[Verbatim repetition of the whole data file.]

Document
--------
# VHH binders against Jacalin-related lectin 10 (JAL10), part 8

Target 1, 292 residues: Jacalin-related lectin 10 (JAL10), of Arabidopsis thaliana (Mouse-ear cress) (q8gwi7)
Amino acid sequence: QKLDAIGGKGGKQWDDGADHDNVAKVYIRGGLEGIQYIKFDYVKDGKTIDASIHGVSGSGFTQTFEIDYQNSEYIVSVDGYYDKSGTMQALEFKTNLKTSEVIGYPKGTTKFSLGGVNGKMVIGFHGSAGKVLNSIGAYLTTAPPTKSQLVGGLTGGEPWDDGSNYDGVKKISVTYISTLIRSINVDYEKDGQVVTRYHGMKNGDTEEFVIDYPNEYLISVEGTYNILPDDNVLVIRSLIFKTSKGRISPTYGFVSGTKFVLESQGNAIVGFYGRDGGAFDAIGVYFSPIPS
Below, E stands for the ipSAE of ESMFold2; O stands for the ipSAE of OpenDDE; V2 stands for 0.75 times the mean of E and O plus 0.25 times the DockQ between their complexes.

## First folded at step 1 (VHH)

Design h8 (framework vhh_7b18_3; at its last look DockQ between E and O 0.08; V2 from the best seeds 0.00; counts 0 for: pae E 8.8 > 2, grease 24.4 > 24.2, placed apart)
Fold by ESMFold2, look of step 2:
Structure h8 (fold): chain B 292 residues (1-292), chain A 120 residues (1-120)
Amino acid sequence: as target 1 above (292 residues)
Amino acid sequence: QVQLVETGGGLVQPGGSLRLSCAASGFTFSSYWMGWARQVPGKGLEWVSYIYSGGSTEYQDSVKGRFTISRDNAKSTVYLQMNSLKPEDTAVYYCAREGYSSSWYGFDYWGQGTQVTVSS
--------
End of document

# VHH binders against Jacalin-related lectin 10 (JAL10), part 8

Target 1, 292 residues: Jacalin-related lectin 10 (JAL10), of Arabidopsis thaliana (Mouse-ear cress) (q8gwi7)
Amino acid sequence: QKLDAIGGKGGKQWDDGADHDNVAKVYIRGGLEGIQYIKFDYVKDGKTIDASIHGVSGSGFTQTFEIDYQNSEYIVSVDGYYDKSGTMQALEFKTNLKTSEVIGYPKGTTKFSLGGVNGKMVIGFHGSAGKVLNSIGAYLTTAPPTKSQLVGGLTGGEPWDDGSNYDGVKKISVTYISTLIRSINVDYEKDGQVVTRYHGMKNGDTEEFVIDYPNEYLISVEGTYNILPDDNVLVIRSLIFKTSKGRISPTYGFVSGTKFVLESQGNAIVGFYGRDGGAFDAIGVYFSPIPS
Below, E stands for the ipSAE of ESMFold2; O stands for the ipSAE of OpenDDE; V2 stands for 0.75 times the mean of E and O plus 0.25 times the DockQ between their complexes.

## First folded at step 1 (VHH)

Design h8 (framework vhh_7b18_3; at its last look DockQ between E and O 0.08; V2 from the best seeds 0.00; counts 0 for: pae E 8.8 > 2, grease 24.4 > 24.2, placed apart)
Fold by ESMFold2, look of step 2:
Structure h8 (fold): chain B 292 residues (1-292), chain A 120 residues (1-120)
Amino acid sequence: as target 1 above (292 residues)
Amino acid sequence: QVQLVETGGGLVQPGGSLRLSCAASGFTFSSYWMGWARQVPGKGLEWVSYIYSGGSTEYQDSVKGRFTISRDNAKSTVYLQMNSLKPEDTAVYYCAREGYSSSWYGFDYWGQGTQVTVSS